“Right. So I know these kids are descendants, but is there anything special I should know about them?”
“There’s not a lot we know about them in general.” said Codex, shaking her head. “Tome got to them through the foster care system. The Kin won’t tell us where they were taken from, and Tome scrambled the records but good. I’m forced to assume at least the older three had bad experiences if they don’t want to let us even make contact for them.”
She sighed, “That’s something you can add to your lessons for the day: the child protective services in most places don’t legally have to tell foster families that the kids they’re taking in are descendants and sometimes… it causes problems. It’s not always about discrimination either: sometimes a family just isn’t set up to take are of a descendant child, especially if they have poor control, or like to use their powers irresponsibly.
“Anyway, Chaos and Darkness found these kids in Florida after they escaped from a Tome facility. They treat each other like family and for a long time had to move constantly because the youngest, Rain had experienced minor brain damage that kept her from shutting off her power to reduce barometric pressure over a large distance.”
Callie nodded along. “If they’re moving here to Mayfield, I’m guessing they’ve figured out how to stop that from happening?”
“Rain’s grown into her powers. Mostly, that means keeping them shut off through meditation. I’m hoping that once she starts taking classes at the Institute, she’ll learn how to control it completely.” Codex stood from her seat with an exaggerated grunt and cracked her back. “I just wish I could convince her to live there too. I feel like she’d be much safer there than at some apartment.”
Following her lead, Callie stood too, but didn’t have to crack her back because she hadn’t spent several hours in a chair making phone calls. “She probably doesn’t want to separate from her family. It sounds like they were all each other had for a long time.”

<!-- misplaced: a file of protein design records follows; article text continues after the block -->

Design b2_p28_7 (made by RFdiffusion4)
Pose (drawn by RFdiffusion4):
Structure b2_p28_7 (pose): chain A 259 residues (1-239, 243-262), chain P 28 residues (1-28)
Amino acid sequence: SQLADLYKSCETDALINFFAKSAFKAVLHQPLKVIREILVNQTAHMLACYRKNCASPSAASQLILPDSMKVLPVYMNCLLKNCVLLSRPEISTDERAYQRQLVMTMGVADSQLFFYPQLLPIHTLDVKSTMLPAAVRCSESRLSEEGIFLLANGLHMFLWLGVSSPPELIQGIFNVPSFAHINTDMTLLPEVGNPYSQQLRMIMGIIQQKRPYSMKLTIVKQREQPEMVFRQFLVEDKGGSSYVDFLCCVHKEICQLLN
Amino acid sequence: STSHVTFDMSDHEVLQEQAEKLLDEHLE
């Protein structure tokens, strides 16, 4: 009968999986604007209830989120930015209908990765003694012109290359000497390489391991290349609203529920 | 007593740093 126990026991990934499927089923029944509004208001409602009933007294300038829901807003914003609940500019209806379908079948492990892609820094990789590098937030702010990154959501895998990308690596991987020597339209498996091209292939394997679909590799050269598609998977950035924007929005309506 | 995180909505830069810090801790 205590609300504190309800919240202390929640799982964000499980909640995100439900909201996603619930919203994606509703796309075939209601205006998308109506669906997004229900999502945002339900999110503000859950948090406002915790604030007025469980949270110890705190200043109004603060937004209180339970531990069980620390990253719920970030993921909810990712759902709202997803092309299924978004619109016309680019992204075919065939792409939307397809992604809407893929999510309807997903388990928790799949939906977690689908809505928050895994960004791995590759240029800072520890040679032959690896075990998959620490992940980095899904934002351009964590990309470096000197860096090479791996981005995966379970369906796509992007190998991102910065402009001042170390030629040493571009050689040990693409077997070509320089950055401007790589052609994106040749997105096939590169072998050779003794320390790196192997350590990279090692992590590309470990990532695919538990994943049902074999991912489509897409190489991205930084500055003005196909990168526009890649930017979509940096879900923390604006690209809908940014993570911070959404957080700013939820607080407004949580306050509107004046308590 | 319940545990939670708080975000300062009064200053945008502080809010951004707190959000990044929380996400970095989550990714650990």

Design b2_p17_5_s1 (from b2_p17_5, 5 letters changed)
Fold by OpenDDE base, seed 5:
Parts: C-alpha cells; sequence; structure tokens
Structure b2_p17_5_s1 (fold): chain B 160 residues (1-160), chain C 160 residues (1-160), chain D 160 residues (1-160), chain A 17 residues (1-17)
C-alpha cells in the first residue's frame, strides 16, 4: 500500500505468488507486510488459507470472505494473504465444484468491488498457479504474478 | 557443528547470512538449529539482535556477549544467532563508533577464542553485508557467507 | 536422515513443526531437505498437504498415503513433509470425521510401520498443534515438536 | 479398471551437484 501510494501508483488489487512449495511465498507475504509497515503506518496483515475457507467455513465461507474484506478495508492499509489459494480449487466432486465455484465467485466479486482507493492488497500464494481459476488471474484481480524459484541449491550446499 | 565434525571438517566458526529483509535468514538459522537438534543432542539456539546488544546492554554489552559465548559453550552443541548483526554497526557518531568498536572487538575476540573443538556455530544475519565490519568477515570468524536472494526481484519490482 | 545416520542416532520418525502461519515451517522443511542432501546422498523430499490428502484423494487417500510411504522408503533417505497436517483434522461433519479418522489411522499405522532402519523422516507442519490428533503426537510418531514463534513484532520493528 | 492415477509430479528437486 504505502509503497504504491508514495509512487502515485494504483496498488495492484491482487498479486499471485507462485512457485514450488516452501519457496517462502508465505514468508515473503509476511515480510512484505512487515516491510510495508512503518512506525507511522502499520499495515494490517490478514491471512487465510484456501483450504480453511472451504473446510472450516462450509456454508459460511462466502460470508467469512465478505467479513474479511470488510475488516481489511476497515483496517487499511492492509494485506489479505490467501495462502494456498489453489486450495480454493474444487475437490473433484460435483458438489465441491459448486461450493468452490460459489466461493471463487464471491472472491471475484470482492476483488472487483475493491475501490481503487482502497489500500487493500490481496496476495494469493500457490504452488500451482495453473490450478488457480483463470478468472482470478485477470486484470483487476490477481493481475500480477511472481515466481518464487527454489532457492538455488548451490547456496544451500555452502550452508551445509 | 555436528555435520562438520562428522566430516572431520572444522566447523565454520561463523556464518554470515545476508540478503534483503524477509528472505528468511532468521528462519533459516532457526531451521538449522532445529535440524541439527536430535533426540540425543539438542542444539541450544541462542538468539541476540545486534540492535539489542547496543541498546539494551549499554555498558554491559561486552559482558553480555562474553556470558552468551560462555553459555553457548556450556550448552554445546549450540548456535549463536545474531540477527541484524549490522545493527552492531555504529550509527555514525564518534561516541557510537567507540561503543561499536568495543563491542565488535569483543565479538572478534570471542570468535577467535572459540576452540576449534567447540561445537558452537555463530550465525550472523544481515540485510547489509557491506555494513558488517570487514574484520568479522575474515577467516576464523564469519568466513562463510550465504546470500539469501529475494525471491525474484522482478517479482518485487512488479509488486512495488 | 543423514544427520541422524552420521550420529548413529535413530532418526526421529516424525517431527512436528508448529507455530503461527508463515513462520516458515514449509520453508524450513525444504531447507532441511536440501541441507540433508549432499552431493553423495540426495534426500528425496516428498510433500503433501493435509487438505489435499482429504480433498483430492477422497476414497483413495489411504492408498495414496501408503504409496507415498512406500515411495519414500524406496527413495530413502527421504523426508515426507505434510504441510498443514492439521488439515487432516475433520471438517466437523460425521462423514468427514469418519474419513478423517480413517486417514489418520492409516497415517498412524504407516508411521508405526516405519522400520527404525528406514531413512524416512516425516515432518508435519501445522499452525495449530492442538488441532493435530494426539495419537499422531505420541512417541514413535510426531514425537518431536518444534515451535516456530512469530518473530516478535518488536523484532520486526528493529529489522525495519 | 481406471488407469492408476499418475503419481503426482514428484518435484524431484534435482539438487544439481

“That I can understand,” Codex agreed, “But I told Tillie that I could arrange for college-level courses for her and Noah as well but… well they’re bent on doing things their own way. It took me months to convince them to let me help them get jobs, and even then, they only let me write letters of recommendation instead of just giving them jobs at DRW or one of Brant Industries’ holdings.”
Callie shrugged. She hadn’t turned down any hand up she’d ever been offered. If people cared enough to help, she was happy for it. So shrugging was all she could thing to do. That and change the subject. “I know it’s cliché, but…”
“What are their powers?” Codex chuckled.
If she hadn’t been before, Callie was sure she was blushing after that.
“It’s fine.” said Codex, “I told you Rain’s, and Tillie… well actually, Tillie’s power is a lot like yours as far as I can tell. She has enhanced speed and at a certain speed, she can phase through solid objects. The only difference is that she can also go invisible.”
Callie blinked at this new information. “Wait, really?”
“Duplicate powers aren’t that unusual.” said Codex, “Large numbers of people were subject to the same experiments and even with a single test subject, they might have hundreds of descendants by now. Just like one family can have multiple variations of a general power, occasionally distantly related people or people whose ancestors were in the same test group will have identical powers.”
“Maybe not so distant…” Callie said, rubbing the back of her neck.
Codex tilted her head, something Callie had only seen her do in costume, possibly because her face and eyes were hidden by the helmet. “Why would you say that?”
“Well I don’t know this girl… and maybe it’s just a huge coincidence…” Callie started, wondering if she should have bought it up at all. “But the thing is, my grandma on my dad’s side was named Tillie…”
To Be Continued…